by Pam Martens and Russ Martens, Wall Street on Parade:
You know there is something bizarre going on in American politics when the New York Times endorses Hillary Clinton for President at the end of January and then begins to question her judgment before a month goes by. What message does it send to voters when a major newspaper sounds like it has endorser’s remorse and we’re still in the primary season?
One month ago, the Old Gray Lady said that Democratic primary voters “have the chance to nominate one of the most broadly and deeply qualified presidential candidates in modern history.” Unfortunately, they weren’t talking about Senator Bernie Sanders of Vermont, who has served with distinction in Congress for 25 years (16 years in the House and the last nine years in the Senate). The Times was speaking about Hillary Clinton, whose actual tenure in Washington feels like it is one endless episode of a bawdy reality TV show based on “The Scandals of Hill and Bill.”
The reader reaction to its endorsement likely stunned the editorial page editors at the Times. Over 5700 comments appeared over the next eight days with many running along the lines of Marian from New York City, who wrote:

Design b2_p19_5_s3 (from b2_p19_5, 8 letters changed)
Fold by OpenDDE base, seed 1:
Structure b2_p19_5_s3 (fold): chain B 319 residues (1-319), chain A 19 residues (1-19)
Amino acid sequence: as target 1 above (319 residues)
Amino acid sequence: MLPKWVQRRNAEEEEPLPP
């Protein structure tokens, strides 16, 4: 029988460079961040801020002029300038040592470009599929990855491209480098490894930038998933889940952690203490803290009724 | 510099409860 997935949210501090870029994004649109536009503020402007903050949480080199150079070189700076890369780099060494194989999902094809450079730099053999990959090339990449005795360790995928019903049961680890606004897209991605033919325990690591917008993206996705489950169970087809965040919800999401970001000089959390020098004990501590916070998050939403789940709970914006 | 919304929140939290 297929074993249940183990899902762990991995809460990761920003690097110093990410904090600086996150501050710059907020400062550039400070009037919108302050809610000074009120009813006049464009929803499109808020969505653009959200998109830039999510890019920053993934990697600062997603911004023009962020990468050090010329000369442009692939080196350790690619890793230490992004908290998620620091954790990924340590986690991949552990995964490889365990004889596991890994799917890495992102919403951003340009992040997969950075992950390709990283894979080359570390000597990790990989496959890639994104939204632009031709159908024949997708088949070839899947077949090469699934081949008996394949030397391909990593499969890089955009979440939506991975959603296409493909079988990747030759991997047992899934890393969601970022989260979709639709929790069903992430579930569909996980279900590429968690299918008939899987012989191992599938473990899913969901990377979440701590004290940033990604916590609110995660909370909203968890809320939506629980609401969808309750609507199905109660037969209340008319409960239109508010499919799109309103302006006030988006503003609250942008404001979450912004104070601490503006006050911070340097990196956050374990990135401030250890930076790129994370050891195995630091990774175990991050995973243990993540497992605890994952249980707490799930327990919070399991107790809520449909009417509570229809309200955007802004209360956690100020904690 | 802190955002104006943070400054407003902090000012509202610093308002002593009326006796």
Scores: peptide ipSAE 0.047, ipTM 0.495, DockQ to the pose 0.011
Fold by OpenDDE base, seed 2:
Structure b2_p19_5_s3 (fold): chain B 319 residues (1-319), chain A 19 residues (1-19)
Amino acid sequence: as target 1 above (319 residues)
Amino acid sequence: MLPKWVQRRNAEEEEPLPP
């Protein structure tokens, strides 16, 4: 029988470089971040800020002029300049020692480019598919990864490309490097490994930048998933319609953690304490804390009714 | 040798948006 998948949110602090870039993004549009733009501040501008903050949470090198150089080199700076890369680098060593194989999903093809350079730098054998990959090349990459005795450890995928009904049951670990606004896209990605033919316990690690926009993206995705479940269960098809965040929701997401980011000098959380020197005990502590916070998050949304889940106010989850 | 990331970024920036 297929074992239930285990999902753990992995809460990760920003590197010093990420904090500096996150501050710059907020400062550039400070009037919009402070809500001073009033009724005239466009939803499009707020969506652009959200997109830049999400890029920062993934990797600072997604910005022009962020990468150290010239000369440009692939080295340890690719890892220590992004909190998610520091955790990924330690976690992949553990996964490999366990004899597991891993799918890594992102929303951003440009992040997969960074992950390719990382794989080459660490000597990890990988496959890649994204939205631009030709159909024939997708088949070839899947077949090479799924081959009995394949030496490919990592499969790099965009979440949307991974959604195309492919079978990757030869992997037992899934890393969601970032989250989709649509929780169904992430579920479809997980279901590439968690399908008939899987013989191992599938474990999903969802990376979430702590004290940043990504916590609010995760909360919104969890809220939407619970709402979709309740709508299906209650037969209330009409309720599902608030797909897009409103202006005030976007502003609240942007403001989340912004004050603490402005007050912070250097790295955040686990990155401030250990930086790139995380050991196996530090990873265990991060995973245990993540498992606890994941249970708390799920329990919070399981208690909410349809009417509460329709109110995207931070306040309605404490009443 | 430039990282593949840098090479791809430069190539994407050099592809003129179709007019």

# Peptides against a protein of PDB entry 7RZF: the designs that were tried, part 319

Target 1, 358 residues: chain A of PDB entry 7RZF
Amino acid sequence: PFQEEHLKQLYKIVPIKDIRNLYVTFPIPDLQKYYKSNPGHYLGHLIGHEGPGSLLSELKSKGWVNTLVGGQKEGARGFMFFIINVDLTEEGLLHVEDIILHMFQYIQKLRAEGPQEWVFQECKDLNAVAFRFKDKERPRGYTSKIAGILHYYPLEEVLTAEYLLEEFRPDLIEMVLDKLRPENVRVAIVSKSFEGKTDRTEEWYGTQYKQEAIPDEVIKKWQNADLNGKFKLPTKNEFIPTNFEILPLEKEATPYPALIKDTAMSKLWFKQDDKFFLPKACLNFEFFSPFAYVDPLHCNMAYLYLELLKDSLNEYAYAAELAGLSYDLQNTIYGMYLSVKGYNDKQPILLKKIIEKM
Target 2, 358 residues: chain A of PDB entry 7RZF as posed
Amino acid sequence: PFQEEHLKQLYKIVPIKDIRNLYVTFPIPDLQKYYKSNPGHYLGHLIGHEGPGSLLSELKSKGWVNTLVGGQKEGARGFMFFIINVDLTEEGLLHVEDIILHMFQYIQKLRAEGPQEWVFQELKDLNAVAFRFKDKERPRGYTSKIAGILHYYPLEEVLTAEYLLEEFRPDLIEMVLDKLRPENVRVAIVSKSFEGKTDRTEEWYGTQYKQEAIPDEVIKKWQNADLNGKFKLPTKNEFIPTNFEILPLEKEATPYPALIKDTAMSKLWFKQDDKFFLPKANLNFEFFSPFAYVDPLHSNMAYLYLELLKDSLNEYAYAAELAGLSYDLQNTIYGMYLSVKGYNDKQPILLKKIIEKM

“Throughout the decades, The Times has erroneously endorsed the Clintons in spite of their corruption.
“This endorsement not only suffers from the same error, it is also dishonest. In the past, The Times gave full-throated acknowledgment of Clinton corruption, but argued, erroneously, that ‘good policy’ trumps character.”
Marion perfectly captures the anti-establishment outrage across the country. How dare the New York Times shove a candidate at us who has wallowed in Wall Street money from firms charged with felonies while she is under an FBI investigation for transmitting sensitive government communications over a household server.
If good character no longer matters to the New York Times – what does that say about media ethics in America?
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